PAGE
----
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J Proteomics. 2011 Sep 6;74(10):2025-33. doi: 10.1016/j.jprot.2011.05.023. Epub 2011 May 19.

Proteomic characterization of thymocyte-derived microvesicles and apoptotic bodies in BALB/c mice.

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Chemical Research Center of the Hungarian Academy of Sciences, Budapest, Pusztaszeri út 59-67, 1025, Hungary.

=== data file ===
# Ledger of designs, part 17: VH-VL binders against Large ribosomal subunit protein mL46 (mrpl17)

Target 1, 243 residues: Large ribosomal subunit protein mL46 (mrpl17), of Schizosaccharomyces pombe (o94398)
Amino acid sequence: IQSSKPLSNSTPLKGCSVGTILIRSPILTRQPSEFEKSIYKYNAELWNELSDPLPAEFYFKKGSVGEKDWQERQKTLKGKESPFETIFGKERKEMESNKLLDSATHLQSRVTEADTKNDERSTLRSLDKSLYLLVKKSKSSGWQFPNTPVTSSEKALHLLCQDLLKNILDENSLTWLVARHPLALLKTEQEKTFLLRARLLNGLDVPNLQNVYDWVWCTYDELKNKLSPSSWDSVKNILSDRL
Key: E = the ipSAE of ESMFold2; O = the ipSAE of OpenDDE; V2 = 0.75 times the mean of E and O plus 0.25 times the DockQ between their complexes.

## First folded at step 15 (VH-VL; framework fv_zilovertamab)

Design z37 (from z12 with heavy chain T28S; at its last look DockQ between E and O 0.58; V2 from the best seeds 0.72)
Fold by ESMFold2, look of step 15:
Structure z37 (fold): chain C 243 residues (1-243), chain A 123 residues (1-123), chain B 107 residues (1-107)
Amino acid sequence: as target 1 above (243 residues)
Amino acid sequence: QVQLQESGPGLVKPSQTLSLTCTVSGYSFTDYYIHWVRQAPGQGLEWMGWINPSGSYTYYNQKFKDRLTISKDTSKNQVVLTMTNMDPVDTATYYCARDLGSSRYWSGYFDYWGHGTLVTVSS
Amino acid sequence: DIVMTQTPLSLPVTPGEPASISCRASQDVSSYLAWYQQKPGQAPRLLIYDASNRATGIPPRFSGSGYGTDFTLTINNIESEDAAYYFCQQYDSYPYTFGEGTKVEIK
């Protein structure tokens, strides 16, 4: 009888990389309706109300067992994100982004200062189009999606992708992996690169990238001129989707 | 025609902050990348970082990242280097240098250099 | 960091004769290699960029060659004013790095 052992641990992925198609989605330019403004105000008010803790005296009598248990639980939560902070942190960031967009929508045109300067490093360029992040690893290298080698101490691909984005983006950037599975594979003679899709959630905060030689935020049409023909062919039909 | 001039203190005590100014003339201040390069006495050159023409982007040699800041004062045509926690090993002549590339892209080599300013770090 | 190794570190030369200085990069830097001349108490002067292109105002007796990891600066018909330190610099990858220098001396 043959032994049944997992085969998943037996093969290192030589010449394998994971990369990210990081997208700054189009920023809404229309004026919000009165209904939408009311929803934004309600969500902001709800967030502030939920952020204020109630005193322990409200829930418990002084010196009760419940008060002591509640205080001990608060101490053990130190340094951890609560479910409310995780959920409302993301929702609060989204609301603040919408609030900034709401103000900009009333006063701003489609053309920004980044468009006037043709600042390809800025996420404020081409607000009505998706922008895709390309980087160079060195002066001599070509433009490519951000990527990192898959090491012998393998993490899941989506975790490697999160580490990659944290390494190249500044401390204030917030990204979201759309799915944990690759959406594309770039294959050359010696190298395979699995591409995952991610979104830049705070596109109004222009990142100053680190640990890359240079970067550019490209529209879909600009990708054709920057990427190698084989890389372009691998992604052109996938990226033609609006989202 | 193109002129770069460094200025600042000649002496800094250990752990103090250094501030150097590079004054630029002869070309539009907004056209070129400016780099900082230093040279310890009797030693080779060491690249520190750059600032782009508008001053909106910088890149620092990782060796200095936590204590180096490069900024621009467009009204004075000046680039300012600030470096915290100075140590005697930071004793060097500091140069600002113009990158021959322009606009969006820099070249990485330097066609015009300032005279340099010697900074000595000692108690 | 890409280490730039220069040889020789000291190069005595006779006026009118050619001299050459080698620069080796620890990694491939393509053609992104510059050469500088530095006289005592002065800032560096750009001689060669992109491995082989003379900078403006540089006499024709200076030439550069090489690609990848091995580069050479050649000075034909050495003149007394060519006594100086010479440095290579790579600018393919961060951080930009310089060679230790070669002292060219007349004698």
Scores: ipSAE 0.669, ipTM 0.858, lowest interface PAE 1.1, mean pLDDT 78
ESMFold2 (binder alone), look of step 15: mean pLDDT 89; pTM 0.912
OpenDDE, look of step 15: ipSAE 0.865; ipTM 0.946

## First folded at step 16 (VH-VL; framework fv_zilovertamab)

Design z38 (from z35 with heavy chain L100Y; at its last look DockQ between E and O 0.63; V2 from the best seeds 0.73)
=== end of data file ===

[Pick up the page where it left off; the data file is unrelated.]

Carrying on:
Several studies have characterized exosomes derived from different cell sources. In this work we set the goal of proteomic characterization of two less studied populations of membrane vesicles, microvesicles (100-800 nm) and apoptotic bodies (> 800 nm) released by thymus cells of BALB/c mice. The vesicles were isolated by the combination of differential centrifugation and gravity driven multistep filtration of the supernatant of thymus cell cultures. The size distribution of vesicle preparations was determined by transmission electron microscopy. Proteins were released from the vesicles, digested in solution, and analyzed using nano-HPLC/MS(MS). Ingenuity pathway analysis was used to identify functions related to membrane vesicle proteins. In apoptotic bodies and microvesicles we have identified 142 and 195 proteins, respectively. A striking overlap was detected between the proteomic compositions of the two subcellular structures as 108 proteins were detected in both preparations. Identified proteins included autoantigens implicated in human autoimmune diseases, key regulators of T-cell activation, molecules involved in known immune functions or in leukocyte rolling and transendothelial transmigration. The presence and abundance of proteins with high immunological relevance within thymocyte-derived apoptotic bodies and microvesicles raise the possibility that these subcellular structures may substantially modulate T-cell maturation processes within the thymus.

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